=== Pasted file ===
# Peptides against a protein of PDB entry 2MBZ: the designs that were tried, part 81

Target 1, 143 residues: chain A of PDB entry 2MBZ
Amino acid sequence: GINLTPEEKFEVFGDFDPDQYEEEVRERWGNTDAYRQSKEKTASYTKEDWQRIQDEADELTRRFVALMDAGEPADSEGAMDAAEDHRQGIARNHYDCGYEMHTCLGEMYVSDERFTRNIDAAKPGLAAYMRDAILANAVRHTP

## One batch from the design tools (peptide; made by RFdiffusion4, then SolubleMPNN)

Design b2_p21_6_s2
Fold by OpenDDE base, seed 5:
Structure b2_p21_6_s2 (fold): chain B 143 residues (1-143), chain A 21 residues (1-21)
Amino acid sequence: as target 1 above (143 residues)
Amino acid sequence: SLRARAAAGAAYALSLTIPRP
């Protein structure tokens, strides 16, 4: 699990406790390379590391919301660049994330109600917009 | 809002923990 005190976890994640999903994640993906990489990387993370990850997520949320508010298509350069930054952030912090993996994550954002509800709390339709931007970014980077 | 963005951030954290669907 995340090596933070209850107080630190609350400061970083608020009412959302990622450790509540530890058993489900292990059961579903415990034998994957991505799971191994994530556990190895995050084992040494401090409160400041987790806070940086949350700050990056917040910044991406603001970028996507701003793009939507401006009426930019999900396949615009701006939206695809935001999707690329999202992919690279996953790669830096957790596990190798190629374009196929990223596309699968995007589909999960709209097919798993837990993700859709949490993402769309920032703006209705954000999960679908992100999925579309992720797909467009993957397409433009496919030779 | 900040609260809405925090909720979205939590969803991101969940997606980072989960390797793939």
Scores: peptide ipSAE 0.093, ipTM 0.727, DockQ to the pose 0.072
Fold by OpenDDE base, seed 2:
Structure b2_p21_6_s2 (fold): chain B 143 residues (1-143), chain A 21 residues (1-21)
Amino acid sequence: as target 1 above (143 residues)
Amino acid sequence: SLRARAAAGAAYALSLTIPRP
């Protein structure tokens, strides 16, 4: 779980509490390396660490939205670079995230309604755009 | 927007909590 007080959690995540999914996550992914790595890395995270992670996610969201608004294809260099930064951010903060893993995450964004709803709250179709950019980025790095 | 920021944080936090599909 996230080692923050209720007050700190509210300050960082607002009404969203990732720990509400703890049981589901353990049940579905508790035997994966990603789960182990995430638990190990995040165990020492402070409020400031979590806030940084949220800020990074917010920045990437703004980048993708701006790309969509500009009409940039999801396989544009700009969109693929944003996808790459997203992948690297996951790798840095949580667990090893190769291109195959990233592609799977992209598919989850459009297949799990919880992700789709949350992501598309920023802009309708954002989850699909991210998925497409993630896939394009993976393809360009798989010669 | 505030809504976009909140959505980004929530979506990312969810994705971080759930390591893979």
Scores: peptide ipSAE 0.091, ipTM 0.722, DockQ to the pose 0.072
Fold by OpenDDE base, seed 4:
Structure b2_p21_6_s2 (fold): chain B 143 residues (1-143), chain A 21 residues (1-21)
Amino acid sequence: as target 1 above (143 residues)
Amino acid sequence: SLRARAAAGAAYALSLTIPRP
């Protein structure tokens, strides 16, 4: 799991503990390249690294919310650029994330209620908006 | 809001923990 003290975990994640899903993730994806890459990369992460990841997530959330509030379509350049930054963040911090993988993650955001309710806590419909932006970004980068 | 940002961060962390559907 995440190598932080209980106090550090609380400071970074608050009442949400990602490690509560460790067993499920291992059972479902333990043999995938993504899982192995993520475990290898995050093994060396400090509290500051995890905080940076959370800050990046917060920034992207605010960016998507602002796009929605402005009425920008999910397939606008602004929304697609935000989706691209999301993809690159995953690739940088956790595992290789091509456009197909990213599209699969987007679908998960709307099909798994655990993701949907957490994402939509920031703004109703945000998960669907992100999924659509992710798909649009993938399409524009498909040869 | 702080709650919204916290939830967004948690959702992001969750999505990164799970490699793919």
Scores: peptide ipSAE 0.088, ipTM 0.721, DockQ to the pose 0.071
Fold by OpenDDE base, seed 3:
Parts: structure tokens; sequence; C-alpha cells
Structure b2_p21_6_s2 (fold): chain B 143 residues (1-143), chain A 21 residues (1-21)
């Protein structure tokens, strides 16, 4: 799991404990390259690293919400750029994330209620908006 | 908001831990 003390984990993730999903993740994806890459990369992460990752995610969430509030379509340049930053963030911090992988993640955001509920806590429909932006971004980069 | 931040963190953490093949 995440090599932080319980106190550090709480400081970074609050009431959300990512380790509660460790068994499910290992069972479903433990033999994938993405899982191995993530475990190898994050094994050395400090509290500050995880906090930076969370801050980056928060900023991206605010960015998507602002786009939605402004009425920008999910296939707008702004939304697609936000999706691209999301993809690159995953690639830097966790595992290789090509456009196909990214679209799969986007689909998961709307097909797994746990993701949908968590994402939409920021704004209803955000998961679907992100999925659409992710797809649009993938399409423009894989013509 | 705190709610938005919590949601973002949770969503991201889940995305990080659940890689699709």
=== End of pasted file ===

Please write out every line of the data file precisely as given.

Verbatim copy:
# Peptides against a protein of PDB entry 2MBZ: the designs that were tried, part 81

Target 1, 143 residues: chain A of PDB entry 2MBZ
Amino acid sequence: GINLTPEEKFEVFGDFDPDQYEEEVRERWGNTDAYRQSKEKTASYTKEDWQRIQDEADELTRRFVALMDAGEPADSEGAMDAAEDHRQGIARNHYDCGYEMHTCLGEMYVSDERFTRNIDAAKPGLAAYMRDAILANAVRHTP

## One batch from the design tools (peptide; made by RFdiffusion4, then SolubleMPNN)

Design b2_p21_6_s2
Fold by OpenDDE base, seed 5:
Structure b2_p21_6_s2 (fold): chain B 143 residues (1-143), chain A 21 residues (1-21)
Amino acid sequence: as target 1 above (143 residues)
Amino acid sequence: SLRARAAAGAAYALSLTIPRP
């Protein structure tokens, strides 16, 4: 699990406790390379590391919301660049994330109600917009 | 809002923990 005190976890994640999903994640993906990489990387993370990850997520949320508010298509350069930054952030912090993996994550954002509800709390339709931007970014980077 | 963005951030954290669907 995340090596933070209850107080630190609350400061970083608020009412959302990622450790509540530890058993489900292990059961579903415990034998994957991505799971191994994530556990190895995050084992040494401090409160400041987790806070940086949350700050990056917040910044991406603001970028996507701003793009939507401006009426930019999900396949615009701006939206695809935001999707690329999202992919690279996953790669830096957790596990190798190629374009196929990223596309699968995007589909999960709209097919798993837990993700859709949490993402769309920032703006209705954000999960679908992100999925579309992720797909467009993957397409433009496919030779 | 900040609260809405925090909720979205939590969803991101969940997606980072989960390797793939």
Scores: peptide ipSAE 0.093, ipTM 0.727, DockQ to the pose 0.072
Fold by OpenDDE base, seed 2:
Structure b2_p21_6_s2 (fold): chain B 143 residues (1-143), chain A 21 residues (1-21)
Amino acid sequence: as target 1 above (143 residues)
Amino acid sequence: SLRARAAAGAAYALSLTIPRP
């Protein structure tokens, strides 16, 4: 779980509490390396660490939205670079995230309604755009 | 927007909590 007080959690995540999914996550992914790595890395995270992670996610969201608004294809260099930064951010903060893993995450964004709803709250179709950019980025790095 | 920021944080936090599909 996230080692923050209720007050700190509210300050960082607002009404969203990732720990509400703890049981589901353990049940579905508790035997994966990603789960182990995430638990190990995040165990020492402070409020400031979590806030940084949220800020990074917010920045990437703004980048993708701006790309969509500009009409940039999801396989544009700009969109693929944003996808790459997203992948690297996951790798840095949580667990090893190769291109195959990233592609799977992209598919989850459009297949799990919880992700789709949350992501598309920023802009309708954002989850699909991210998925497409993630896939394009993976393809360009798989010669 | 505030809504976009909140959505980004929530979506990312969810994705971080759930390591893979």
Scores: peptide ipSAE 0.091, ipTM 0.722, DockQ to the pose 0.072
Fold by OpenDDE base, seed 4:
Structure b2_p21_6_s2 (fold): chain B 143 residues (1-143), chain A 21 residues (1-21)
Amino acid sequence: as target 1 above (143 residues)
Amino acid sequence: SLRARAAAGAAYALSLTIPRP
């Protein structure tokens, strides 16, 4: 799991503990390249690294919310650029994330209620908006 | 809001923990 003290975990994640899903993730994806890459990369992460990841997530959330509030379509350049930054963040911090993988993650955001309710806590419909932006970004980068 | 940002961060962390559907 995440190598932080209980106090550090609380400071970074608050009442949400990602490690509560460790067993499920291992059972479902333990043999995938993504899982192995993520475990290898995050093994060396400090509290500051995890905080940076959370800050990046917060920034992207605010960016998507602002796009929605402005009425920008999910397939606008602004929304697609935000989706691209999301993809690159995953690739940088956790595992290789091509456009197909990213599209699969987007679908998960709307099909798994655990993701949907957490994402939509920031703004109703945000998960669907992100999924659509992710798909649009993938399409524009498909040869 | 702080709650919204916290939830967004948690959702992001969750999505990164799970490699793919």
Scores: peptide ipSAE 0.088, ipTM 0.721, DockQ to the pose 0.071
Fold by OpenDDE base, seed 3:
Parts: structure tokens; sequence; C-alpha cells
Structure b2_p21_6_s2 (fold): chain B 143 residues (1-143), chain A 21 residues (1-21)
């Protein structure tokens, strides 16, 4: 799991404990390259690293919400750029994330209620908006 | 908001831990 003390984990993730999903993740994806890459990369992460990752995610969430509030379509340049930053963030911090992988993640955001509920806590429909932006971004980069 | 931040963190953490093949 995440090599932080319980106190550090709480400081970074609050009431959300990512380790509660460790068994499910290992069972479903433990033999994938993405899982191995993530475990190898994050094994050395400090509290500050995880906090930076969370801050980056928060900023991206605010960015998507602002786009939605402004009425920008999910296939707008702004939304697609936000999706691209999301993809690159995953690639830097966790595992290789090509456009196909990214679209799969986007689909998961709307097909797994746990993701949908968590994402939409920021704004209803955000998961679907992100999925659409992710797809649009993938399409423009894989013509 | 705190709610938005919590949601973002949770969503991201889940995305990080659940890689699709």